The bridleway led to a road, and the Hertfordshire Way took a lane opposite for a few hundred yards before bearing left down another bridleway. This initially crossed a strange concreted area, presumably a former depot for road maintenance, and then went down a very pleasant track through woodland (still along the Ash valley). After half a mile I came to a crossroads of path, where there was a Hertfordshire Way waymark pointing to the right, although I was sure I should be going straight on. I quickly twigged what was going on though – at this point the Hertfordshire Way does something a bit odd. I had to go straight on for about half a mile, then go in a loop around the village of Much Hadham before returning along the same path to where I was now, and then taking the path that was now on my right to Perry Green. Of course, I would have to do the same in the reverse direction on my way back, so the next half mile stretch I would actually have to walk up and down twice. Just as well that it was a very pleasant part of the walk, mainly just inside a wood with meadows in the river valley on one side and a steep wooded slope on the other. When the path reached a road, I followed it for 50 yards to the left to a sharp bend, and then took a footpath diagonally across a green field (evidently inhabited by a hyperactive mole!) to rejoin the road by a ford.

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[3] Much Hadham church

This was the start of the loop around Much Hadham. Instead of crossing the ford (only an inch or so deep today, and their was a footbridge beside it), I turned right up the road, and after 50 yards entered a paddock on the right (occupied by a solitary horse). Across this, the obviously well-used path continued through another grassy field before crossing a footbridge and emerging on another road. I followed this to the right for a quarter of a mile until it reached Much Hadham church [3]. This had some faces carved by Henry Moore [4] (more about him later!) by the West door, and north of the church there was a large house that had formerly been a residence of the Bishops of London. Unusually, the church is shared by Anglicans and Catholics (the graveyard at Widford church had a section enclosed by brick walls that was for burying Catholics).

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[4] Carved face by Henry Moore beside door to Much Hadham church

I continued along the road a short distance to its end, where I turned left along the main street of Much Hadham [5]. The village is reputed to be one of the most beautiful in Hertfordshire, and I could see why. The street was full of old houses from various periods - some half-timbered, some Georgian, some with Georgian facades obviously hiding something older, some Victorian. ‘The Hall’ was a very impressive red brick mansion built in the 1720’s. It was very interesting to walk down the street, and well worth the strange detour made by the Hertfordshire Way. After half a mile or so, just past the village school, a path down an alley led me back to the ford and I retraced my steps back to the crossroads of paths half a mile or so back down the valley.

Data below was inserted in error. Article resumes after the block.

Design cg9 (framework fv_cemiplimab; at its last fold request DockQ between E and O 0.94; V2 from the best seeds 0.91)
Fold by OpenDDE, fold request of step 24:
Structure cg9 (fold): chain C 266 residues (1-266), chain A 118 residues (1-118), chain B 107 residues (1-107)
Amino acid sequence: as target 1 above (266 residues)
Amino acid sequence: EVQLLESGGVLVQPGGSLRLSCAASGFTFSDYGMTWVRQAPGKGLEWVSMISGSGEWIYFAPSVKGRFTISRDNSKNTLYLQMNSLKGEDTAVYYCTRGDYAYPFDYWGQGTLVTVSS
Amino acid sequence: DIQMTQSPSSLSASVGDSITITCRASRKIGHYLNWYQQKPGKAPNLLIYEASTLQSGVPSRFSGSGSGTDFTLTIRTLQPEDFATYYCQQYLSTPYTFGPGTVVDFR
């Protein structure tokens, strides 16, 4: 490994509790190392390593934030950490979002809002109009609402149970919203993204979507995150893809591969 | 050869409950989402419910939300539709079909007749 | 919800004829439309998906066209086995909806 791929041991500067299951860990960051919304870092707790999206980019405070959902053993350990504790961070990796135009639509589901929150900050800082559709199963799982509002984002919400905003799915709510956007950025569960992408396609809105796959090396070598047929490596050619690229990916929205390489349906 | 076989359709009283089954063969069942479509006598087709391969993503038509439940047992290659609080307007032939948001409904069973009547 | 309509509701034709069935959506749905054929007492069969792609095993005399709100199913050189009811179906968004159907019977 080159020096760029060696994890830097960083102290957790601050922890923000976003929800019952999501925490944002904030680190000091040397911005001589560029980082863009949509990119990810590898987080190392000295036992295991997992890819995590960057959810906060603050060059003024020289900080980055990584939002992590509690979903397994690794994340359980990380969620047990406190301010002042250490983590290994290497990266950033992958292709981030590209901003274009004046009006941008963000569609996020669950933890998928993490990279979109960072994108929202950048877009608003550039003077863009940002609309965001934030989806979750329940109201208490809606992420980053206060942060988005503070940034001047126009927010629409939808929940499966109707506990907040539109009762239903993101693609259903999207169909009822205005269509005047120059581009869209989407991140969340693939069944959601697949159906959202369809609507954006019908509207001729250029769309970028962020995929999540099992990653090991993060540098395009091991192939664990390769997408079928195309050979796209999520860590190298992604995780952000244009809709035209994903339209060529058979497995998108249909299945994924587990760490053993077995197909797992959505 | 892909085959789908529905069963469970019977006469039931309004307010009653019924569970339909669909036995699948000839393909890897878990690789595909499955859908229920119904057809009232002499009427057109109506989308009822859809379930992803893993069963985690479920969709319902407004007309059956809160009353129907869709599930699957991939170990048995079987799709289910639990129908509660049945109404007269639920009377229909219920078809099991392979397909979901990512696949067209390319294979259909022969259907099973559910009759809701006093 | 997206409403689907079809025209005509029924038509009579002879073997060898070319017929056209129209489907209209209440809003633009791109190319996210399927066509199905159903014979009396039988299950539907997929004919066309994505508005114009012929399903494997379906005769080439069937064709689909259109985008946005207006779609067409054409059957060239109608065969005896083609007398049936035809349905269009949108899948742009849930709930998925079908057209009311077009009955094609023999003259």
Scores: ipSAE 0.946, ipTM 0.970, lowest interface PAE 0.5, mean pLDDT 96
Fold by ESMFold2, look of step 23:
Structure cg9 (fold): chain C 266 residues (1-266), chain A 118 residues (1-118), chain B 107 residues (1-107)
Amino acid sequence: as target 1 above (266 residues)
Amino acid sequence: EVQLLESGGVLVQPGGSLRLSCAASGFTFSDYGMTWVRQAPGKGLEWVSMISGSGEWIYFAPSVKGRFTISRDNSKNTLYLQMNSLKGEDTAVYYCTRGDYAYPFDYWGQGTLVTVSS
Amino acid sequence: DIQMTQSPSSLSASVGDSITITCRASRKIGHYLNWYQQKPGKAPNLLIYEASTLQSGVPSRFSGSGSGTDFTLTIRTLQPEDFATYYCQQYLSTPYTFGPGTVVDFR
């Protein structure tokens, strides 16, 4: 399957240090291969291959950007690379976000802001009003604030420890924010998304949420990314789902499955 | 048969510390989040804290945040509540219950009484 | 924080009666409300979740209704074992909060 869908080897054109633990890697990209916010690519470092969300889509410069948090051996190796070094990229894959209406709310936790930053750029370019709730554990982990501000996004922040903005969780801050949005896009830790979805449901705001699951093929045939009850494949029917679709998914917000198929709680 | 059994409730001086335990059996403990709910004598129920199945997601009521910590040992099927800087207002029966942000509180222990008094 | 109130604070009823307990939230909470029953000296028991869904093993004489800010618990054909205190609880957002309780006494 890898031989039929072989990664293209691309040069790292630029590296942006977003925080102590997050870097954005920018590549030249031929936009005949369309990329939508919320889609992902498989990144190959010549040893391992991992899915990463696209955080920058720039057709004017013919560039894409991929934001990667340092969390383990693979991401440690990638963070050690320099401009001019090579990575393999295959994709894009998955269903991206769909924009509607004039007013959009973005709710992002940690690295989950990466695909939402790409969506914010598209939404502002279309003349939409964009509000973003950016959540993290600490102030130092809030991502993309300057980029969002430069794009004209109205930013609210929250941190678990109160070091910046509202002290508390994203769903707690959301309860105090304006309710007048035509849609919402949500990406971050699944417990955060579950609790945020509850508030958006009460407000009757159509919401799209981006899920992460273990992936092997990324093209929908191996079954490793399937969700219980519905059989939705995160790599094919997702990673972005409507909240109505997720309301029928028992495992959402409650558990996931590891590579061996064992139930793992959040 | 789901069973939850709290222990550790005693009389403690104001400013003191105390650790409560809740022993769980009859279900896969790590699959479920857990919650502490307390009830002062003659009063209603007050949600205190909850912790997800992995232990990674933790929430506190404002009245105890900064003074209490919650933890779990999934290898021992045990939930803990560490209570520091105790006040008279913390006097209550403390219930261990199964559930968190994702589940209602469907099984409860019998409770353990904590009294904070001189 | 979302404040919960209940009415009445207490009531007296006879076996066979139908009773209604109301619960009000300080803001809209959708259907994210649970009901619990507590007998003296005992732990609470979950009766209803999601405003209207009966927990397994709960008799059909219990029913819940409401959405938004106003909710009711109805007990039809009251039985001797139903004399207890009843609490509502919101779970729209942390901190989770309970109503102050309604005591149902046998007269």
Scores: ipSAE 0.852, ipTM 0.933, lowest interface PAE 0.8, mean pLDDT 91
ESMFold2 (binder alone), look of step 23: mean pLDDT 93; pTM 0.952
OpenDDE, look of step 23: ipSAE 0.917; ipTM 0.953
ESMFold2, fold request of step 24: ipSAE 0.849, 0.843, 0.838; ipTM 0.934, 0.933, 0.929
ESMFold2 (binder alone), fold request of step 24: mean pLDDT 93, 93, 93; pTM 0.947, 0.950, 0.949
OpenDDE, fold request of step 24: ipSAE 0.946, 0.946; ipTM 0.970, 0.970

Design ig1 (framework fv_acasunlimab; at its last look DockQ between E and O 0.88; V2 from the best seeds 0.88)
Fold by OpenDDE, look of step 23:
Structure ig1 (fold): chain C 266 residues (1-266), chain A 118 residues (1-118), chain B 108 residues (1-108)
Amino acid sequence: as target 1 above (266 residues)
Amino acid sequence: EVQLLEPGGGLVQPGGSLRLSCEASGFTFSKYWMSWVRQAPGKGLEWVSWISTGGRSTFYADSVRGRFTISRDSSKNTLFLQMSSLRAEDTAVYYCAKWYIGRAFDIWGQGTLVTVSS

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[5] Much Hadham

Here I took the path (now on my left) that led towards Perry Green. This went initially quite steeply up hill, then curved round a small wood to the left, before a right turn led across a headland between two ploughed fields (this was the muddy path I mentioned earlier) continued slightly uphill. At the crown of the hill, I took a path to the right which then turned left after about a hundred yards, passing some farm buildings containing some sheep to reach a stile. The next section, across a field and then left along a track to a road in Perry Green, was interesting as it passed through where the sculptor Henry Moore had lived. There were several of his large sculptures visible from the path [6].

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[6] Henry Moore sculpture, Perry Green

At Perry Green, I turned round and retraced my steps - at least I only had to go as far back as Widford, as I’d walked the bit to Wareside both ways at the start of the day. I did the loop around Much Hadham again, of course, in the opposite direction to before. I had a very late lunch, about 1.55pm, on a seat by the war memorial there (I couldn’t find anywhere else convenient to sit before then). Just as I reached the point where I could see Widford church again, the bells started to ring – I wasn’t sure if this was to welcome me back, or to warn the inhabitants to bolt their doors and lock up their daughters! The campanologists kept up their practice all the time until I rather wearily reached my car.

A noticeable thing about today’s walk was the number of dog-walkers I came across. From about 1pm onwards, I must have met seven or eight of them – I usually only see two or three of them a day.

Total Distance: 167.3 miles each way